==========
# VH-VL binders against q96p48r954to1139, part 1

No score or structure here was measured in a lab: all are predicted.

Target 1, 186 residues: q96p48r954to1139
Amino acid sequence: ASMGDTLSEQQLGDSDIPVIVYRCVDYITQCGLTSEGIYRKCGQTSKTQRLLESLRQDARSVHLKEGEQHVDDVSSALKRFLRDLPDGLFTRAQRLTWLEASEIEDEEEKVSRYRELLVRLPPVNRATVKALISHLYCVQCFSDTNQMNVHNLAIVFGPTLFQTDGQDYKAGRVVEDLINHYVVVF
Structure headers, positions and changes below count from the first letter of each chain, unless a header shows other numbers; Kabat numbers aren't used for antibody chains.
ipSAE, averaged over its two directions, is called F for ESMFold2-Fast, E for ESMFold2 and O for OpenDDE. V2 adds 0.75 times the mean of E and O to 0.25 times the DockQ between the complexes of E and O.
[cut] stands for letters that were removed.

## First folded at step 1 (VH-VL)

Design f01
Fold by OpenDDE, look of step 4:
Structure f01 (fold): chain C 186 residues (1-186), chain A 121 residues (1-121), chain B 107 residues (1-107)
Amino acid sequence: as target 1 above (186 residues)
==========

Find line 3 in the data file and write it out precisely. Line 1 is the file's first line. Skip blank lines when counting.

Target 1, 186 residues: q96p48r954to1139